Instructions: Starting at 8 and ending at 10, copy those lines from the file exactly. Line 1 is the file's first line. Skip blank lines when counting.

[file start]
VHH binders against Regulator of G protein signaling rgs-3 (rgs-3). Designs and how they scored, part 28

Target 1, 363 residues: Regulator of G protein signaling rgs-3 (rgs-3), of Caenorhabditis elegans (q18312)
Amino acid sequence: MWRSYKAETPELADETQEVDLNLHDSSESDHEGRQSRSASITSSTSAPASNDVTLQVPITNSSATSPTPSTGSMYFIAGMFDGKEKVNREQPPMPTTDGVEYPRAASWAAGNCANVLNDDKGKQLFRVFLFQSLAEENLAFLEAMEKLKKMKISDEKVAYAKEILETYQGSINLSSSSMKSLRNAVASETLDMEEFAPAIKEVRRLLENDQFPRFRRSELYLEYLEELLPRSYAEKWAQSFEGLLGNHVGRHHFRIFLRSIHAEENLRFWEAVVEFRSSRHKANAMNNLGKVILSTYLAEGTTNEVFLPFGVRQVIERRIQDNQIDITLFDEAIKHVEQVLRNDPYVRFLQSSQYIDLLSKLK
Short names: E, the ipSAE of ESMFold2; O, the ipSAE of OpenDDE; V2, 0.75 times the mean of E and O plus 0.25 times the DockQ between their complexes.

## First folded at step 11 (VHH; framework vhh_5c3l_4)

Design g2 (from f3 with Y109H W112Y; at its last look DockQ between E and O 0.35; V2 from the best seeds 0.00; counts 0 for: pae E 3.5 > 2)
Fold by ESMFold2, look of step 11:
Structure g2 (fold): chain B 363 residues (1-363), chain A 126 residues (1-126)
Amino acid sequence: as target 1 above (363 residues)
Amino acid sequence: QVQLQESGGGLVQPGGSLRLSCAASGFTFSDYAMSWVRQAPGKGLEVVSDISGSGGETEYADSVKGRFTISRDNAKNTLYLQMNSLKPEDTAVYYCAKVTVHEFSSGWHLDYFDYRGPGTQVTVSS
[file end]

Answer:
Structure g2 (fold): chain B 363 residues (1-363), chain A 126 residues (1-126)
Amino acid sequence: as target 1 above (363 residues)
Amino acid sequence: QVQLQESGGGLVQPGGSLRLSCAASGFTFSDYAMSWVRQAPGKGLEVVSDISGSGGETEYADSVKGRFTISRDNAKNTLYLQMNSLKPEDTAVYYCAKVTVHEFSSGWHLDYFDYRGPGTQVTVSS